Built on the site of a 7th-century basilica, Dubrovnik's original cathedral was enlarged in the 12th century, supposedly funded by a gift from England’s King Richard I, the Lionheart, who was saved from a shipwreck on the nearby island of Lokrum. Soon after the first cathedral was destroyed in the 1667 earthquake, work began on this, its baroque replacement, which was finished in 1713.
The cathedral is notable for its fine altars, especially the altar of St John Nepomuk, made of violet marble. The most striking of its religious paintings is the polyptych of the Assumption of the Virgin, hanging behind the main altar, made in the workshop of 16th-century Italian painter Titian.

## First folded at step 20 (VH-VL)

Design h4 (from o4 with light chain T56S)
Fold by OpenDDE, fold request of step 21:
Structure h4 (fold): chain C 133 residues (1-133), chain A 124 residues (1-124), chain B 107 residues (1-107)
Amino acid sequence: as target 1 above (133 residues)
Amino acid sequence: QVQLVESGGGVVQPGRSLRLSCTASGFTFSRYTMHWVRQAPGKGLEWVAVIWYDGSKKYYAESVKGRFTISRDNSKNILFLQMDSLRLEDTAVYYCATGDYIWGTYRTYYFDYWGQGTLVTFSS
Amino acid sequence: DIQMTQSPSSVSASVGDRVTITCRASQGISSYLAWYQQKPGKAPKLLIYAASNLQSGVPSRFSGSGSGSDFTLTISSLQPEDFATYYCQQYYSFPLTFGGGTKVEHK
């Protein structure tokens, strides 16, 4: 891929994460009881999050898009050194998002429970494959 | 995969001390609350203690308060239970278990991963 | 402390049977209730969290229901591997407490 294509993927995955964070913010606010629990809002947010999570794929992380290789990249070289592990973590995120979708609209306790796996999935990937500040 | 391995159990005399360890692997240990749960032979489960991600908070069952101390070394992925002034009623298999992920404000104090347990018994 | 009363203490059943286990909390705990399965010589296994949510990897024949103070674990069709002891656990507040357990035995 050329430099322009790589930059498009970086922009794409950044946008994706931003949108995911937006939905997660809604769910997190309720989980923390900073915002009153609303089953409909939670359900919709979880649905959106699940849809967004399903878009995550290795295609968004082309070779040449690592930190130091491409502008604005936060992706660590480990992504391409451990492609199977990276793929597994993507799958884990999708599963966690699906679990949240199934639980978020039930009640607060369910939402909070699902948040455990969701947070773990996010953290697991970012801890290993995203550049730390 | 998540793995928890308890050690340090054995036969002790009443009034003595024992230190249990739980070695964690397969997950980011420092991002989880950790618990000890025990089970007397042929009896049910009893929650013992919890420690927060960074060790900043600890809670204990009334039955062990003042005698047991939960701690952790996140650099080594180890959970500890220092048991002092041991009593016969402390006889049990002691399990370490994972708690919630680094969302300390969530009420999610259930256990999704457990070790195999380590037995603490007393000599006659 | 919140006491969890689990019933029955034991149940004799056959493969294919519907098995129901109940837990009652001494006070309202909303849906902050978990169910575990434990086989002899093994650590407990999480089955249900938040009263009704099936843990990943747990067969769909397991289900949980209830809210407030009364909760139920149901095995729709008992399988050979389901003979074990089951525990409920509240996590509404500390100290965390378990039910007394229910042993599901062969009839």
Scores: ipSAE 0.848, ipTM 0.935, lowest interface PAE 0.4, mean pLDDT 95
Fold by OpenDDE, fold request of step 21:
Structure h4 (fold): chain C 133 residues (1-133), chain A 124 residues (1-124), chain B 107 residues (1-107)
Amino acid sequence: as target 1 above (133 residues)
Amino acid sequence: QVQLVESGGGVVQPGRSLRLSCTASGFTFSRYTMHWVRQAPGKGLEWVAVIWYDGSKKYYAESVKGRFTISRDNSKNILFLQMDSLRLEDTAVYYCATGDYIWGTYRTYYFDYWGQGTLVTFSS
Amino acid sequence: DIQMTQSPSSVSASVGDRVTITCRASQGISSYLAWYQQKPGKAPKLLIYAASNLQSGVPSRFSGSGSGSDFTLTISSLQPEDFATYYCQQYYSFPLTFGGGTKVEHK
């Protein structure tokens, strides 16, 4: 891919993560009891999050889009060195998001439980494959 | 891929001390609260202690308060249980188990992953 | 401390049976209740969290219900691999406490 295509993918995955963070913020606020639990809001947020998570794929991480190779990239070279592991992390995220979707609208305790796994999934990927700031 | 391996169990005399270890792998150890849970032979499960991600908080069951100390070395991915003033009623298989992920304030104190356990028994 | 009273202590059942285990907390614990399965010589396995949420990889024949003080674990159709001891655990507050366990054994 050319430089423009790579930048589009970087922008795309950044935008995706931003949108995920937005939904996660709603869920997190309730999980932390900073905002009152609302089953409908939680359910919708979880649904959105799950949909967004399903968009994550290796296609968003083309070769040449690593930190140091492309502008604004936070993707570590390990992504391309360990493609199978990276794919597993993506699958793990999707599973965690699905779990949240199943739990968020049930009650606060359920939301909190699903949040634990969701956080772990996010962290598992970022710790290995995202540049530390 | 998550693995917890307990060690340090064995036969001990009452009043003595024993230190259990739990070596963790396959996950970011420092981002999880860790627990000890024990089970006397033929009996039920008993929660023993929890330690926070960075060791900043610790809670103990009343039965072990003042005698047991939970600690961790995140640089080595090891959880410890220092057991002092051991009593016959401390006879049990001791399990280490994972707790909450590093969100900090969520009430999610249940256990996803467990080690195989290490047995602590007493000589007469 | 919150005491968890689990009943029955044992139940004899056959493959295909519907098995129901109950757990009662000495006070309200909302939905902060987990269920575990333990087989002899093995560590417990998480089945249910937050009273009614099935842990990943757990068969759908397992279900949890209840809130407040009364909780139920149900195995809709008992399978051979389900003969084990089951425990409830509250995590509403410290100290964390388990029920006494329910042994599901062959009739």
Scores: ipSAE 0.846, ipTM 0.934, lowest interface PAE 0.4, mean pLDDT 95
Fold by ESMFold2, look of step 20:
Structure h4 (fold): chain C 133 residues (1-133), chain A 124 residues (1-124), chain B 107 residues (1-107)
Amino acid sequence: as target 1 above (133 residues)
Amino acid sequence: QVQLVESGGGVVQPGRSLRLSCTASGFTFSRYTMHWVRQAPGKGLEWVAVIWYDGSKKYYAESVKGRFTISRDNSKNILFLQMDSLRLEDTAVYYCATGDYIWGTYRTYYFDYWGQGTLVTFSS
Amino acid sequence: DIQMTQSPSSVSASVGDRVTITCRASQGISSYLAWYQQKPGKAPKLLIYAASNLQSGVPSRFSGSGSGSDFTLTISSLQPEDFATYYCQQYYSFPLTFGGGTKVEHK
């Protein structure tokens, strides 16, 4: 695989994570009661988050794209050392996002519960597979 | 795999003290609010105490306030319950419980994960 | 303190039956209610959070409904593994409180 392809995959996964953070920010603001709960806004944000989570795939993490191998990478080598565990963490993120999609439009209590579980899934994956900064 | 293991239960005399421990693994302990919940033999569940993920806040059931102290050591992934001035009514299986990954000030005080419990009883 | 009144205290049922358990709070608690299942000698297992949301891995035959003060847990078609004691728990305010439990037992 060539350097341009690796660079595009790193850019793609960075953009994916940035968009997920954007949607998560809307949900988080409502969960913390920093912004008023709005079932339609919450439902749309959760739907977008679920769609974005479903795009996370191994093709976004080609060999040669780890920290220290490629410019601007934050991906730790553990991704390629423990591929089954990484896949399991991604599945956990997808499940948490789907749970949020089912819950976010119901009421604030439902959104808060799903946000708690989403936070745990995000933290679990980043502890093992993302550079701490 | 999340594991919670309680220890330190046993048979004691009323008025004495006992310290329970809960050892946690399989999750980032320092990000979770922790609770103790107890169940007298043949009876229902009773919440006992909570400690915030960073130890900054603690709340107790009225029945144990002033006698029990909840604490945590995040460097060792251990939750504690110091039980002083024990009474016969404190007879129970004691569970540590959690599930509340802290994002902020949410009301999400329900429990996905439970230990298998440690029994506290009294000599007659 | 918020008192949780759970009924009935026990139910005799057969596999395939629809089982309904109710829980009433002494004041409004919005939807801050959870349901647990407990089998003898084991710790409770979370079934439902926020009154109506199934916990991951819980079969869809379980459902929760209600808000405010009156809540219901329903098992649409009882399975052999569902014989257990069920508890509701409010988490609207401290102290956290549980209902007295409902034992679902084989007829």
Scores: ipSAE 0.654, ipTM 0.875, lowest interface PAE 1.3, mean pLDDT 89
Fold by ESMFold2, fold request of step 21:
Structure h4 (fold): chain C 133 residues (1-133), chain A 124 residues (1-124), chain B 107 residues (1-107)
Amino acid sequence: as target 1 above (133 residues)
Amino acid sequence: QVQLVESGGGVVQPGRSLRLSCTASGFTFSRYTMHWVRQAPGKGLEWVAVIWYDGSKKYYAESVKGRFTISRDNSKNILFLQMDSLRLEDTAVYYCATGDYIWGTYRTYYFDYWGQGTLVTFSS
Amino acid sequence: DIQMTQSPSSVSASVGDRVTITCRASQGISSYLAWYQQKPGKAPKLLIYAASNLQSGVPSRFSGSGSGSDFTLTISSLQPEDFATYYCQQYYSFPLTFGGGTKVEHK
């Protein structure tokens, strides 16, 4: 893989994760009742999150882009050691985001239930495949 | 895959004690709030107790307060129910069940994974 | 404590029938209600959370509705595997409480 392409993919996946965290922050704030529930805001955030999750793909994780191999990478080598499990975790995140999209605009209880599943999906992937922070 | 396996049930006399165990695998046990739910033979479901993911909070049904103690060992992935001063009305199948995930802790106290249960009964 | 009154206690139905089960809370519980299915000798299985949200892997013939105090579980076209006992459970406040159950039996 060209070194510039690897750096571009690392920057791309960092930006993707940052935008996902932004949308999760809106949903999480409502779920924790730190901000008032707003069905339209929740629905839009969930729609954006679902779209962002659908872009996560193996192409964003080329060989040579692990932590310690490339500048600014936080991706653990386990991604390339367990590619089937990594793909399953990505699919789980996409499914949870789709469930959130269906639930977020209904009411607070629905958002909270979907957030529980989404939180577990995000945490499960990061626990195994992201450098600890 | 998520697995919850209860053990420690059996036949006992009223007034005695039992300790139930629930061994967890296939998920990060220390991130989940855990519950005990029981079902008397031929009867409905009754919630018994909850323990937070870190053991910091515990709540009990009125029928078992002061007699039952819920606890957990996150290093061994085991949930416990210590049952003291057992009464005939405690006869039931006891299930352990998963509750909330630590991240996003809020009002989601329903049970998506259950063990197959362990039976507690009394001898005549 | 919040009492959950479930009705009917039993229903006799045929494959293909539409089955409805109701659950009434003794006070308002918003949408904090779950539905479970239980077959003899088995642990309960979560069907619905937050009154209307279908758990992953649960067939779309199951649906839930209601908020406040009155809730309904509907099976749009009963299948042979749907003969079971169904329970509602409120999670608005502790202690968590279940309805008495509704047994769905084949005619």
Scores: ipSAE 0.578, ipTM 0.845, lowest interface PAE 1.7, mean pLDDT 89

It's difficult to see the Titian painting without purchasing a ticket to the treasury (20KN), located to the side of the main altar. Dripping in gold and silver, it contains relics of St Blaise as well as 138 other reliquaries largely made in the workshops of Dubrovnik’s goldsmiths between the 11th and 17th centuries.